Every 6 months, CBRE releases their bi-annual North American Cap Rate Survey, which calculates cap rates and expected return on cost based on recent transactions and interactions with active investors in markets across the country.
The cap rate is the rate of return based on the income that an asset is expected to generate More specifically, it is the ratio of the net operating income and the current market value of the asset (cap rate = net operating income / current market value). Generally, at the same net operating income, the higher the cap rate, the lower the property value.
In multifamily investing, the cap rate is used by appraisers in order to determine the value of an apartment building being purchased or sold. Therefore, as investors, the cap rate can be used on the front end to help us determine a fair purchase price – although it is not as important as cash-on-cash (CoC) return and, if you’re an apartment syndicator, the internal rate of return (IRR). However, the cap rate is very important on the back end, because it is used to determine how much the investor or syndicator can sell their asset for, which determines how much profit they can make a sale.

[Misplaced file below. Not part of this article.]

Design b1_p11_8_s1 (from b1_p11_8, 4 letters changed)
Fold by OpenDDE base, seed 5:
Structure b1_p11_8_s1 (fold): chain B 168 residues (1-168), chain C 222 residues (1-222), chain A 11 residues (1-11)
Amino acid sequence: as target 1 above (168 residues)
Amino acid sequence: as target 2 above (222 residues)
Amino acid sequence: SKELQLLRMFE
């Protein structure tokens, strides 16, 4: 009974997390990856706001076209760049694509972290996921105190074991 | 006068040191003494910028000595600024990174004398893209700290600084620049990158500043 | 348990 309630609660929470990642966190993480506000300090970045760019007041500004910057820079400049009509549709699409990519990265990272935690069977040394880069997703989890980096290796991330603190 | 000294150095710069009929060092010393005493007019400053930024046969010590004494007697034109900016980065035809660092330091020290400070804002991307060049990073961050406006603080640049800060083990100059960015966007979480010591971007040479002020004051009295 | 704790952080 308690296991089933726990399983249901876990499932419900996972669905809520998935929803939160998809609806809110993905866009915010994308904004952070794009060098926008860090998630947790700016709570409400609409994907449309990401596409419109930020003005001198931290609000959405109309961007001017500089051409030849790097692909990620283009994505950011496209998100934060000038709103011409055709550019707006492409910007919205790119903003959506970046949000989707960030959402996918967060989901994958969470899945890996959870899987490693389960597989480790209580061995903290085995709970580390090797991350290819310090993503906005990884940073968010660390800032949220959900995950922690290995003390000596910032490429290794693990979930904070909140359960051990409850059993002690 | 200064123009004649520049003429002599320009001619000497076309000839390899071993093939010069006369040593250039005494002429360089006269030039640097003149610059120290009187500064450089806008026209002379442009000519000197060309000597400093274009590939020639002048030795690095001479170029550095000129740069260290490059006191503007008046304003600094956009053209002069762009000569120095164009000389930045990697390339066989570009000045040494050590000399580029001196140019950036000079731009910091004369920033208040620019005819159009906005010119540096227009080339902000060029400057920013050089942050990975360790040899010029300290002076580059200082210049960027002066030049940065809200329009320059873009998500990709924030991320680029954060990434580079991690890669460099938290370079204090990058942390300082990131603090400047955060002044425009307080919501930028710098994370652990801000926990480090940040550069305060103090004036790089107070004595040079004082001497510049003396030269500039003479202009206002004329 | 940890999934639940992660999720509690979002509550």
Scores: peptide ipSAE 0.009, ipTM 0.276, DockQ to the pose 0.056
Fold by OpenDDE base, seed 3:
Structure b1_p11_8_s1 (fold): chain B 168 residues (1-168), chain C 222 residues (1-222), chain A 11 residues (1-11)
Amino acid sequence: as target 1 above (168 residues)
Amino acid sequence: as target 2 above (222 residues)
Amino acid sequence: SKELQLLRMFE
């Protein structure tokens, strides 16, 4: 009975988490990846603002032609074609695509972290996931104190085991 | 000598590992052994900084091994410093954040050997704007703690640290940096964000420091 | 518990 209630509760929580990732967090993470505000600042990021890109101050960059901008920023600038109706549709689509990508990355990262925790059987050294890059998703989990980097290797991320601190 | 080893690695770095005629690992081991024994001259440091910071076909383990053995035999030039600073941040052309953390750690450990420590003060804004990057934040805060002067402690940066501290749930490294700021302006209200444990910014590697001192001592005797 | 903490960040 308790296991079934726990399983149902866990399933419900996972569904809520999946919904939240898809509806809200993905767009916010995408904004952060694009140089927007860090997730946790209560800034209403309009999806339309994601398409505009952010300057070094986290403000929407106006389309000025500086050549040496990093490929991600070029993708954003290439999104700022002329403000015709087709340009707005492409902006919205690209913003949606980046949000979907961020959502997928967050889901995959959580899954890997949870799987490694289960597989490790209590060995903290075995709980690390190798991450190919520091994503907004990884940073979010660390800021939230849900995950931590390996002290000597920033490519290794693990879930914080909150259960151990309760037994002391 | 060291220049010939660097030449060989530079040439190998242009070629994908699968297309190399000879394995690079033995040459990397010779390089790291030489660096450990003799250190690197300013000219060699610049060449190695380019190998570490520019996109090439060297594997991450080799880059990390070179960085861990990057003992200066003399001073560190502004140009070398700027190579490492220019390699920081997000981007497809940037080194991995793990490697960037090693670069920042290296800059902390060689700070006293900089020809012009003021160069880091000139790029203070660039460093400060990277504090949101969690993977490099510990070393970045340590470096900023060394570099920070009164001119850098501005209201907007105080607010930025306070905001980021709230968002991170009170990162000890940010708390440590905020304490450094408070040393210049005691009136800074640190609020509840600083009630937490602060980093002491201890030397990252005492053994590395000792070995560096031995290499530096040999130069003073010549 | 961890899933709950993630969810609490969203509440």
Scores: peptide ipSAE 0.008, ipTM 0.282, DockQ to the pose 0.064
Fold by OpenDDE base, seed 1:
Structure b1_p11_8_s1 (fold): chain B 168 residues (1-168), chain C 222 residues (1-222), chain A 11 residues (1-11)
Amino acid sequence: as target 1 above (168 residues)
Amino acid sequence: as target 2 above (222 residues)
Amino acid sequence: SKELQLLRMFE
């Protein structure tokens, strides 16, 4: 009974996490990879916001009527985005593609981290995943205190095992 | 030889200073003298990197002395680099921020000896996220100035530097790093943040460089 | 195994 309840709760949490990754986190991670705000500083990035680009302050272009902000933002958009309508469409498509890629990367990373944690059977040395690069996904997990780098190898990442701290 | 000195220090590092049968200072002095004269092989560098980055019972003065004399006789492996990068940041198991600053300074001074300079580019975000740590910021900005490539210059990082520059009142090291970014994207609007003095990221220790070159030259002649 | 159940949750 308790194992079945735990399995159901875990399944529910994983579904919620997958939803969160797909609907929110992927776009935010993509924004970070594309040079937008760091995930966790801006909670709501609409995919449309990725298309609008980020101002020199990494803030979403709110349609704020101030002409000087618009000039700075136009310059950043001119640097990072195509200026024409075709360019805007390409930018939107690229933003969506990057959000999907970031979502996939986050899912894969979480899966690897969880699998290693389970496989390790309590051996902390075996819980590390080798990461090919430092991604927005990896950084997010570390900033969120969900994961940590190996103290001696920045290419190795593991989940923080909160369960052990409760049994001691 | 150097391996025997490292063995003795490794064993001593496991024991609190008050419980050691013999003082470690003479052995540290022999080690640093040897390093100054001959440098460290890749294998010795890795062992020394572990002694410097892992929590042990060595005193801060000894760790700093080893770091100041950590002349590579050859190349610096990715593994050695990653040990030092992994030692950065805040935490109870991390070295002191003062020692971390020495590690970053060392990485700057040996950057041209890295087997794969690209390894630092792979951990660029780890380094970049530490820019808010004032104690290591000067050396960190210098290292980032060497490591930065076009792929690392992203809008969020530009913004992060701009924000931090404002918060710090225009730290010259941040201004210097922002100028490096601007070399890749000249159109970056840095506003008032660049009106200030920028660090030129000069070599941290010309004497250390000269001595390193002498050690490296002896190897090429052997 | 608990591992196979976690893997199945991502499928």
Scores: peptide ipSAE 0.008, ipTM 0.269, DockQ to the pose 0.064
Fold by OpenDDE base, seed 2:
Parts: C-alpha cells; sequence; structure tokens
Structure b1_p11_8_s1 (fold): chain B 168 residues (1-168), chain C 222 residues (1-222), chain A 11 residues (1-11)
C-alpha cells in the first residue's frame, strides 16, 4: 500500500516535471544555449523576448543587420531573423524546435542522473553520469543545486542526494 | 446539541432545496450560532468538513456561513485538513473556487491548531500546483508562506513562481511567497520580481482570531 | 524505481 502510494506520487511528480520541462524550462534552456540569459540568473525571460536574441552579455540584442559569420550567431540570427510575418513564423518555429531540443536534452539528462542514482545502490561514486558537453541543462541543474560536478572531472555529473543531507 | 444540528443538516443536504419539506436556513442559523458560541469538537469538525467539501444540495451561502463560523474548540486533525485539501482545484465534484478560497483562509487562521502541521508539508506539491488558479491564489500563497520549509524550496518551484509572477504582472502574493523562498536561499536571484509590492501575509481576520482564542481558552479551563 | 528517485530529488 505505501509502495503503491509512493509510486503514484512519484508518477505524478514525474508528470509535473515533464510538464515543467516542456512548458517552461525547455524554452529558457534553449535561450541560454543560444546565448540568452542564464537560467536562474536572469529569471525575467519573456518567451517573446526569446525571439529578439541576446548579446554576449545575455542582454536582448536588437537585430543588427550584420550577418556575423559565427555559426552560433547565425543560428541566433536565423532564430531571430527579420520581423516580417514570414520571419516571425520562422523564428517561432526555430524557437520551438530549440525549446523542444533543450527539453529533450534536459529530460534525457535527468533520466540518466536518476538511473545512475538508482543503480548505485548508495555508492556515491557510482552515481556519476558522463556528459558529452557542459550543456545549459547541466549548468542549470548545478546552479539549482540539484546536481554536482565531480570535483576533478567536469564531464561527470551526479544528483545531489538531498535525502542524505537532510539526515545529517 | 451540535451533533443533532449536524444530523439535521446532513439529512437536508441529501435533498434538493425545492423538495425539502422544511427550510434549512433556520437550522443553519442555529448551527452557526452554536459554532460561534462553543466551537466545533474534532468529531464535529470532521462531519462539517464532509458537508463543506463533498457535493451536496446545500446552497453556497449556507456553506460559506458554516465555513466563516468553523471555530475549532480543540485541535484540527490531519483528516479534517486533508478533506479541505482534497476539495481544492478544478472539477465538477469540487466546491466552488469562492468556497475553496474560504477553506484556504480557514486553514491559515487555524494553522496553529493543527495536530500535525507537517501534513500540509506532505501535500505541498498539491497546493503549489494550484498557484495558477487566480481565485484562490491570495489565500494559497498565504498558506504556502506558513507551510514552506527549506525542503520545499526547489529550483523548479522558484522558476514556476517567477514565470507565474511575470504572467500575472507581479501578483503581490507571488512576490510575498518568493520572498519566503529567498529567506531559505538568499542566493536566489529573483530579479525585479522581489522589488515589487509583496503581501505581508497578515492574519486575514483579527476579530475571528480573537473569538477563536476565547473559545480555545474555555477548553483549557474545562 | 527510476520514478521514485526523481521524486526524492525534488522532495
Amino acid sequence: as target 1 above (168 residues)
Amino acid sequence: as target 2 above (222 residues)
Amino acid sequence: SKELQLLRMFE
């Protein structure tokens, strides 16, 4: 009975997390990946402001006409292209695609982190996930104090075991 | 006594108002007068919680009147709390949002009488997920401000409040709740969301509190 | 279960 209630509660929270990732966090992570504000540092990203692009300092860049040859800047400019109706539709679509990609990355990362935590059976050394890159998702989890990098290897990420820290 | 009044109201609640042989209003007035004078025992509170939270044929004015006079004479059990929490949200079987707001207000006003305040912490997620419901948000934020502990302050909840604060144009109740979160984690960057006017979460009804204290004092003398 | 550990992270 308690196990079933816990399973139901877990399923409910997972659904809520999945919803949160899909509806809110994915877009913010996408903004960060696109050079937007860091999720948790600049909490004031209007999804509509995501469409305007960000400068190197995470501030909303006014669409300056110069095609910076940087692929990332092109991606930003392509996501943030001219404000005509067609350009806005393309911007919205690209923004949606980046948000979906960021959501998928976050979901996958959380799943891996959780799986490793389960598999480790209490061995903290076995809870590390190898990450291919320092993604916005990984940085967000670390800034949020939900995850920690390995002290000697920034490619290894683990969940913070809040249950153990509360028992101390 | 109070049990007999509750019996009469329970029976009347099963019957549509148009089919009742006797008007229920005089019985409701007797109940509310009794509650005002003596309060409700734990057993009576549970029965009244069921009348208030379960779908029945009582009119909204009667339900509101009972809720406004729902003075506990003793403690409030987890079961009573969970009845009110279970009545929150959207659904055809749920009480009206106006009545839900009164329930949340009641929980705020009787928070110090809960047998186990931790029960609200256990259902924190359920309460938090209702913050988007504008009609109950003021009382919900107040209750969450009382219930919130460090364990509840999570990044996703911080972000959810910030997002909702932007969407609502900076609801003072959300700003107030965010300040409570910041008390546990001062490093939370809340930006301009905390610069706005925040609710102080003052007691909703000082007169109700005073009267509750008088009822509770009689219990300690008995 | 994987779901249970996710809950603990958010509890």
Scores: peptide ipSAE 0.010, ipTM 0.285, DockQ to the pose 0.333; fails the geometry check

Here are the cap rates at the end of the first half of 2019 of the nation’s top 50 tier I, II, and III multifamily markets for Class A, B, and C asset classes.
Tier I Markets
Tier II Markets
Tier III Markets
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